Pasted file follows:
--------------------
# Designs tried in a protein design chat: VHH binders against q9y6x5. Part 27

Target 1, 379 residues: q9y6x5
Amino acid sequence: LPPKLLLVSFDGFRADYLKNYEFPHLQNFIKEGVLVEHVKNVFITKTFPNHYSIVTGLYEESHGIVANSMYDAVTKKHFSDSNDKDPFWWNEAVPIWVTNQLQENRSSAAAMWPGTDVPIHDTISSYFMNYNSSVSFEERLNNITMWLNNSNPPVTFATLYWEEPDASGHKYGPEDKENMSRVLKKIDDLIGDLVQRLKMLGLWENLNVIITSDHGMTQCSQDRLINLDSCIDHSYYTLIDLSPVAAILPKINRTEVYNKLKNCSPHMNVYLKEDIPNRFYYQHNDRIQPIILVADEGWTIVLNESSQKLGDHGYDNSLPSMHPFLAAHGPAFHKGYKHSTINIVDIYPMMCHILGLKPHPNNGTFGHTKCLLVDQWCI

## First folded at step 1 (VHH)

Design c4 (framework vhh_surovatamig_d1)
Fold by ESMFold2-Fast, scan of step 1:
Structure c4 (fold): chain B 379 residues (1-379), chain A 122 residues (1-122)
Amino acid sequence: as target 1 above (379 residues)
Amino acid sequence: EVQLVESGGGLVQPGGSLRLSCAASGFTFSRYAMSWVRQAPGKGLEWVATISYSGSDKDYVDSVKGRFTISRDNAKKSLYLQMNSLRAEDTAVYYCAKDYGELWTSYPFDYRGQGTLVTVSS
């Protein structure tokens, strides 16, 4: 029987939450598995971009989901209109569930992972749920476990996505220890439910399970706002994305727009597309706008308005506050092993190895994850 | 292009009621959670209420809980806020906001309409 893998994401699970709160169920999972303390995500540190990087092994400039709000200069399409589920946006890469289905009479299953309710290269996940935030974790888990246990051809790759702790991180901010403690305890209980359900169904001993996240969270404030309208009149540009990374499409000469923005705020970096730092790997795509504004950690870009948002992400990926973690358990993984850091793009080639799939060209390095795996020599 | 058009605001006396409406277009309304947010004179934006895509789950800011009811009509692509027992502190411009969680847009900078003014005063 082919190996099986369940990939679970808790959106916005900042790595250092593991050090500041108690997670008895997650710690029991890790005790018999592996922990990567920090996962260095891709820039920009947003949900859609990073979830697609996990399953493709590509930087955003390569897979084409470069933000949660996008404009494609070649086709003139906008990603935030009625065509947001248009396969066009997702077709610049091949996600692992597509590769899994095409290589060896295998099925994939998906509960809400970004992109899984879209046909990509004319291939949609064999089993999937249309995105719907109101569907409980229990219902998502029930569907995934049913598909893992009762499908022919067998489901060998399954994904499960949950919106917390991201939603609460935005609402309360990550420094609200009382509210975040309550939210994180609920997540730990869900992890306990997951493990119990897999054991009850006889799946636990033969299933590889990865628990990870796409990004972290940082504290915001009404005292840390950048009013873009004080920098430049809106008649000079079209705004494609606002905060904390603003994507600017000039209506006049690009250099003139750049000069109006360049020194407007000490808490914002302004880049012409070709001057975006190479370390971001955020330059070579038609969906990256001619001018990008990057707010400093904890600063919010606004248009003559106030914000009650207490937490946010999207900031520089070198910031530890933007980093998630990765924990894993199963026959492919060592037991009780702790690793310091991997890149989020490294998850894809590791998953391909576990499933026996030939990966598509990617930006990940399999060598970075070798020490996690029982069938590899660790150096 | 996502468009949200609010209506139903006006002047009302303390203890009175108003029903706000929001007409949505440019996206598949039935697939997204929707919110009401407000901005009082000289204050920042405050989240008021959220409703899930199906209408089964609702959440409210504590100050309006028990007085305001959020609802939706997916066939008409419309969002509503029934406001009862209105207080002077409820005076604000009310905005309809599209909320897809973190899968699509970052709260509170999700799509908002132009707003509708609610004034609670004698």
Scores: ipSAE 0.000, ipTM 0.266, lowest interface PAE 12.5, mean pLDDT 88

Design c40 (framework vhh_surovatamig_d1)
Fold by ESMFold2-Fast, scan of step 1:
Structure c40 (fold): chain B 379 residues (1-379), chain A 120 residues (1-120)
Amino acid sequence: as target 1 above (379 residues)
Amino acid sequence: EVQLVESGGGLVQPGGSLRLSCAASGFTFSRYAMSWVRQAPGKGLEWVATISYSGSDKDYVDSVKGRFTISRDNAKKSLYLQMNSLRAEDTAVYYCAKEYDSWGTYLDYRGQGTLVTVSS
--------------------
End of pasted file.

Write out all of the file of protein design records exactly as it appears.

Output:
# Designs tried in a protein design chat: VHH binders against q9y6x5. Part 27

Target 1, 379 residues: q9y6x5
Amino acid sequence: LPPKLLLVSFDGFRADYLKNYEFPHLQNFIKEGVLVEHVKNVFITKTFPNHYSIVTGLYEESHGIVANSMYDAVTKKHFSDSNDKDPFWWNEAVPIWVTNQLQENRSSAAAMWPGTDVPIHDTISSYFMNYNSSVSFEERLNNITMWLNNSNPPVTFATLYWEEPDASGHKYGPEDKENMSRVLKKIDDLIGDLVQRLKMLGLWENLNVIITSDHGMTQCSQDRLINLDSCIDHSYYTLIDLSPVAAILPKINRTEVYNKLKNCSPHMNVYLKEDIPNRFYYQHNDRIQPIILVADEGWTIVLNESSQKLGDHGYDNSLPSMHPFLAAHGPAFHKGYKHSTINIVDIYPMMCHILGLKPHPNNGTFGHTKCLLVDQWCI

## First folded at step 1 (VHH)

Design c4 (framework vhh_surovatamig_d1)
Fold by ESMFold2-Fast, scan of step 1:
Structure c4 (fold): chain B 379 residues (1-379), chain A 122 residues (1-122)
Amino acid sequence: as target 1 above (379 residues)
Amino acid sequence: EVQLVESGGGLVQPGGSLRLSCAASGFTFSRYAMSWVRQAPGKGLEWVATISYSGSDKDYVDSVKGRFTISRDNAKKSLYLQMNSLRAEDTAVYYCAKDYGELWTSYPFDYRGQGTLVTVSS
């Protein structure tokens, strides 16, 4: 029987939450598995971009989901209109569930992972749920476990996505220890439910399970706002994305727009597309706008308005506050092993190895994850 | 292009009621959670209420809980806020906001309409 893998994401699970709160169920999972303390995500540190990087092994400039709000200069399409589920946006890469289905009479299953309710290269996940935030974790888990246990051809790759702790991180901010403690305890209980359900169904001993996240969270404030309208009149540009990374499409000469923005705020970096730092790997795509504004950690870009948002992400990926973690358990993984850091793009080639799939060209390095795996020599 | 058009605001006396409406277009309304947010004179934006895509789950800011009811009509692509027992502190411009969680847009900078003014005063 082919190996099986369940990939679970808790959106916005900042790595250092593991050090500041108690997670008895997650710690029991890790005790018999592996922990990567920090996962260095891709820039920009947003949900859609990073979830697609996990399953493709590509930087955003390569897979084409470069933000949660996008404009494609070649086709003139906008990603935030009625065509947001248009396969066009997702077709610049091949996600692992597509590769899994095409290589060896295998099925994939998906509960809400970004992109899984879209046909990509004319291939949609064999089993999937249309995105719907109101569907409980229990219902998502029930569907995934049913598909893992009762499908022919067998489901060998399954994904499960949950919106917390991201939603609460935005609402309360990550420094609200009382509210975040309550939210994180609920997540730990869900992890306990997951493990119990897999054991009850006889799946636990033969299933590889990865628990990870796409990004972290940082504290915001009404005292840390950048009013873009004080920098430049809106008649000079079209705004494609606002905060904390603003994507600017000039209506006049690009250099003139750049000069109006360049020194407007000490808490914002302004880049012409070709001057975006190479370390971001955020330059070579038609969906990256001619001018990008990057707010400093904890600063919010606004248009003559106030914000009650207490937490946010999207900031520089070198910031530890933007980093998630990765924990894993199963026959492919060592037991009780702790690793310091991997890149989020490294998850894809590791998953391909576990499933026996030939990966598509990617930006990940399999060598970075070798020490996690029982069938590899660790150096 | 996502468009949200609010209506139903006006002047009302303390203890009175108003029903706000929001007409949505440019996206598949039935697939997204929707919110009401407000901005009082000289204050920042405050989240008021959220409703899930199906209408089964609702959440409210504590100050309006028990007085305001959020609802939706997916066939008409419309969002509503029934406001009862209105207080002077409820005076604000009310905005309809599209909320897809973190899968699509970052709260509170999700799509908002132009707003509708609610004034609670004698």
Scores: ipSAE 0.000, ipTM 0.266, lowest interface PAE 12.5, mean pLDDT 88

Design c40 (framework vhh_surovatamig_d1)
Fold by ESMFold2-Fast, scan of step 1:
Structure c40 (fold): chain B 379 residues (1-379), chain A 120 residues (1-120)
Amino acid sequence: as target 1 above (379 residues)
Amino acid sequence: EVQLVESGGGLVQPGGSLRLSCAASGFTFSRYAMSWVRQAPGKGLEWVATISYSGSDKDYVDSVKGRFTISRDNAKKSLYLQMNSLRAEDTAVYYCAKEYDSWGTYLDYRGQGTLVTVSS